[sigh] … y’all can point out your beliefs all you want to … if you want me to believe, then show me the math … let me paraphrase the citation in more simple terms for you … if we want to compare 50-year averages, we must have more than one 50-year average … that means we have to wait fifty years because we’ve only been able to count tropical storms in a scientifically accurate way for fifty years (only since the beginning of the Age of Satellites) … one datum a trend doth not make …

Note the main conclusion of the citation:

Emphasis theirs

You are wrong … the fluid dynamic folks are saying there’s no detectable evidence of any kind that hurricane frequency or intensity is increasing (see quote above) … and damage caused as measured by dollar amounts is also functional to inflation, stricter building codes, higher populations and people who don’t follow weather forecasts …

Let’s do some simple math here … and I’ll go ahead and use the upper bound of what can be predicted with science … 11% more intense hurricanes in 100 years … Hurricane Irma made landfall near Naples, FL as a 938 mb storm, or 75 mb below the standard atmosphere of 1013 mb … 11% of that is 8 mb which would make Irma a 930 mb storm, that’s a trivial difference … insignificant compared to Naples being underwater by then …

Using our atmosphere as a sewer is very cheap … stopping this practice is expensive … fortunately science has given us ample warning, so we can divide this cost over a hundred years … phaw, you tell me, GIGObuster: what does society look like four generations hence? …

My new home doesn’t have electric power on the inside, just a temp plug by the meter … in twelve days I’ve used 33 kW-hrs of juice … refrigerator, computer, a couple of lights (water heater and stove on gas); there’s a few inconveniences but nothing that impedes anything important … c’mon man, using 300 kW-hrs in two weeks is just bathing in luxury, have to poison something to live like that … ditch the A/C will ya …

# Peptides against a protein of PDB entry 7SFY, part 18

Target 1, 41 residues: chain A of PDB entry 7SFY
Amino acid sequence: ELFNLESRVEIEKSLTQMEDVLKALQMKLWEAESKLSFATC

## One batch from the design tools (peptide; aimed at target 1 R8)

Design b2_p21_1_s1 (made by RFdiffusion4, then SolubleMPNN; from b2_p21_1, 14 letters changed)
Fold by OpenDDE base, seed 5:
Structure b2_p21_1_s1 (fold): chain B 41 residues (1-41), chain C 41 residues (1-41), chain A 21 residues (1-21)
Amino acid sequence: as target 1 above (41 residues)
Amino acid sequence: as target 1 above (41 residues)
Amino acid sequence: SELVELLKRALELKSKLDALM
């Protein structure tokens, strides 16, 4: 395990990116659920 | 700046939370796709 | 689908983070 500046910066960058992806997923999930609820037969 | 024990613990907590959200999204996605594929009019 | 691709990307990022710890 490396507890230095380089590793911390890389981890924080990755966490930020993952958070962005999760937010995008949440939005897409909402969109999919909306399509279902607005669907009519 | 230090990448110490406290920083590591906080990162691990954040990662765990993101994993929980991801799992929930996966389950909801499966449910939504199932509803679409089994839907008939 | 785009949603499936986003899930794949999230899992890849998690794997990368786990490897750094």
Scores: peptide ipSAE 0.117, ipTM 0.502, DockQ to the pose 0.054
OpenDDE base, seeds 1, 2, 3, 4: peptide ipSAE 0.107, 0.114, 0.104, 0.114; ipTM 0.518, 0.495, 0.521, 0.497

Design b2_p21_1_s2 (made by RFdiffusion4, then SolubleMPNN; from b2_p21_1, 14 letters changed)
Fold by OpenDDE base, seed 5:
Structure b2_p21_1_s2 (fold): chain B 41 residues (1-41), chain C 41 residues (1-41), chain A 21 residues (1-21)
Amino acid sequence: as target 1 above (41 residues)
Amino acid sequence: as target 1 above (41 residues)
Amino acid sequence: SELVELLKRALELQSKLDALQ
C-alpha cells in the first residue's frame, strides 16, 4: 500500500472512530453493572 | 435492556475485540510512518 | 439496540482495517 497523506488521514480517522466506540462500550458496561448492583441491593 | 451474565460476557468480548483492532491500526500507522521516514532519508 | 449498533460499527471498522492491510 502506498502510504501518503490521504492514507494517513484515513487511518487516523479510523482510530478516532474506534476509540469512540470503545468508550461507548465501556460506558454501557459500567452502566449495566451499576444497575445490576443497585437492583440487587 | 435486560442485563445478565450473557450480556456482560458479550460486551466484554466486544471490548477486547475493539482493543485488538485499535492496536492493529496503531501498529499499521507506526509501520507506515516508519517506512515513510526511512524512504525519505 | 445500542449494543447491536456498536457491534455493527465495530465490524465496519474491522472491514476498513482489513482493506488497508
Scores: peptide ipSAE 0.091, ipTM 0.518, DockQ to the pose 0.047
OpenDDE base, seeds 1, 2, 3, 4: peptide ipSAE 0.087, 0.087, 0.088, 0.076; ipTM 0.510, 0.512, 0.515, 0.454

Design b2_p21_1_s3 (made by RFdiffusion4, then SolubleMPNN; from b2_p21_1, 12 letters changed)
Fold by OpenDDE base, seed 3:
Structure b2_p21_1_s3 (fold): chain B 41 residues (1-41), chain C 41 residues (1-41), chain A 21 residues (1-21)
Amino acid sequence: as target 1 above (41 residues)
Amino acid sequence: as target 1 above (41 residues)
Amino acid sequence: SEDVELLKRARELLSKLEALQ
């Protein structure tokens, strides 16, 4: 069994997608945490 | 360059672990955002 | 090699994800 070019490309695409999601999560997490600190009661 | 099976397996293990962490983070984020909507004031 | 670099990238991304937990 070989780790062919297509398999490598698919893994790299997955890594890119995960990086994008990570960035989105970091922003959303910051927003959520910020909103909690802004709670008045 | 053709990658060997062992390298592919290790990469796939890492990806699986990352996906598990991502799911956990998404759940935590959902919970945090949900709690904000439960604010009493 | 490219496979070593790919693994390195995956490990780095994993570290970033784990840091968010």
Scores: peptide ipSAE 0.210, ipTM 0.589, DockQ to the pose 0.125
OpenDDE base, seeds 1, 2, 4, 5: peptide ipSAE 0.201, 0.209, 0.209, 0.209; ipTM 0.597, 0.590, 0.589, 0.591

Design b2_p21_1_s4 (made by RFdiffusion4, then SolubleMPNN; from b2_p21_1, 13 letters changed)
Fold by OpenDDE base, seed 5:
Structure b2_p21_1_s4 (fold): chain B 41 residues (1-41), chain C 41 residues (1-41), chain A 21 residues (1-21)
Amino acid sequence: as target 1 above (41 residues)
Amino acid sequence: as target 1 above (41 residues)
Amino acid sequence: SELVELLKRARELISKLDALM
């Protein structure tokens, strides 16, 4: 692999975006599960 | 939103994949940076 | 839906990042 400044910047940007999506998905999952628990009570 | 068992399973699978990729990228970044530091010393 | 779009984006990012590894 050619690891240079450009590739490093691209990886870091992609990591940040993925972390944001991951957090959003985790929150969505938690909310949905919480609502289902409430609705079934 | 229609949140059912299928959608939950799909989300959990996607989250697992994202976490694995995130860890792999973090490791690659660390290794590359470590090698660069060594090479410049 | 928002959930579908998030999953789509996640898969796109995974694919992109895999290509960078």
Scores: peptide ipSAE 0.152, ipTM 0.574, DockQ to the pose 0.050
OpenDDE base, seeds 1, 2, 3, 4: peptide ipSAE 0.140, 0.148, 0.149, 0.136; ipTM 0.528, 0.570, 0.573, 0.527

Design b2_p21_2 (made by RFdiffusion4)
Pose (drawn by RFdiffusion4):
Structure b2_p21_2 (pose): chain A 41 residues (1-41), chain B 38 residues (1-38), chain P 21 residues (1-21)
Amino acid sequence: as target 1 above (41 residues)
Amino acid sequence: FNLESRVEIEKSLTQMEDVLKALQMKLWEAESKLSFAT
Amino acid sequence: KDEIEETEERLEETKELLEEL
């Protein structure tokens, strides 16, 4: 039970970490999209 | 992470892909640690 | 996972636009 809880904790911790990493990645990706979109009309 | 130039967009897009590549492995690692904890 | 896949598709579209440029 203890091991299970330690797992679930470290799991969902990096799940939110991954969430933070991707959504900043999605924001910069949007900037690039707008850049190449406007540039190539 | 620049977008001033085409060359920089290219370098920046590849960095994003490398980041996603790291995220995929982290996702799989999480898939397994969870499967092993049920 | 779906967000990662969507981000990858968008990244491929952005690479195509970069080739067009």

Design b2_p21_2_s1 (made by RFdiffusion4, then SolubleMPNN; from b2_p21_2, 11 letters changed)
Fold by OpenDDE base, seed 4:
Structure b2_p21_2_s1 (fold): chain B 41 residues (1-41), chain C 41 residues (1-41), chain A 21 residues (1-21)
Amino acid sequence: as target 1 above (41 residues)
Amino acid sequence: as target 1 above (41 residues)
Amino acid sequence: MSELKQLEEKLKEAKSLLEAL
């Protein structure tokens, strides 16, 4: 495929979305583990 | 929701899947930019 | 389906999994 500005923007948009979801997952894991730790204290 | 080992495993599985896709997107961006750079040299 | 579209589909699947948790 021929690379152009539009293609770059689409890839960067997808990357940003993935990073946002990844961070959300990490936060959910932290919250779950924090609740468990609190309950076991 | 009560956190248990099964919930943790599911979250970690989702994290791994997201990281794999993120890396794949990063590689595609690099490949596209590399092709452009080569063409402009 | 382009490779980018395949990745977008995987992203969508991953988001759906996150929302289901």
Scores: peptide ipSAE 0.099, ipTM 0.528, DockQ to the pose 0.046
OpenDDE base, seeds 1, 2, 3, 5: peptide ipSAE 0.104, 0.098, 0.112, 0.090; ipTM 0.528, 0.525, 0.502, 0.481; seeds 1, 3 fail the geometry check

[Post shortened]

Well that is as far as one needs to goes, because I pointed already to the math about how water vapor and precipitation increases in a warming world and that it increases the intensity of hurricanes, but we only got crickets from you in a previous thread where you participated.

http://boards.straightdope.com/sdmb/showpost.php?p=20470034&postcount=49

BTW it is clear in context that the fluid dynamic folks are talking about the number of hurricanes on the conclusion you cherry picked, not the intensity of them when they do show up. As **wolfpup **pointed out in another thread, you are looking at a cite that is omitting a lot and not the only one nor the only scientists looking at the issue.

Yes, as posted already, unless you can demonstrate that the Clausius–Clapeyron equation, a widely accepted physical law, is bananas.